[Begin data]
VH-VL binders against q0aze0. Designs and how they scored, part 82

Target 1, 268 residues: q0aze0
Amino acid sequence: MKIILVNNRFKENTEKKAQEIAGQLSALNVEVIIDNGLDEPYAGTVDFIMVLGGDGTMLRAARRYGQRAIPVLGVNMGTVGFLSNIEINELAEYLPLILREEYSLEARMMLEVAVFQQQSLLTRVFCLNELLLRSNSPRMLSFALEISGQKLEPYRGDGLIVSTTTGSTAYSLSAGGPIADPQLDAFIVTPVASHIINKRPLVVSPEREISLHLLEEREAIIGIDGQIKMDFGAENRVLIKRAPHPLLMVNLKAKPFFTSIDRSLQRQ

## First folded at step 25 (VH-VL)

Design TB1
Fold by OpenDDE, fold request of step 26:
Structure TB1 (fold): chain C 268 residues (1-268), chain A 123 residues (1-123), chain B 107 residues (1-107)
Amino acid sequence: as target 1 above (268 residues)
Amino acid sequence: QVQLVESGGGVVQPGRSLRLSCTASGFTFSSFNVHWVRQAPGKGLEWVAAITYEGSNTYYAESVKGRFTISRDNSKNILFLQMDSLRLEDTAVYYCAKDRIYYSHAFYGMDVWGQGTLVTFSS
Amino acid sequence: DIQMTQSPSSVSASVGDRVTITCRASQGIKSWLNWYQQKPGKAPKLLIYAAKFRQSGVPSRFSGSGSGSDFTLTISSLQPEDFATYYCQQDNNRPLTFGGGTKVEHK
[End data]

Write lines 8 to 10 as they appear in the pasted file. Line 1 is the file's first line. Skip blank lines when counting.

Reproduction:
Amino acid sequence: as target 1 above (268 residues)
Amino acid sequence: QVQLVESGGGVVQPGRSLRLSCTASGFTFSSFNVHWVRQAPGKGLEWVAAITYEGSNTYYAESVKGRFTISRDNSKNILFLQMDSLRLEDTAVYYCAKDRIYYSHAFYGMDVWGQGTLVTFSS
Amino acid sequence: DIQMTQSPSSVSASVGDRVTITCRASQGIKSWLNWYQQKPGKAPKLLIYAAKFRQSGVPSRFSGSGSGSDFTLTISSLQPEDFATYYCQQDNNRPLTFGGGTKVEHK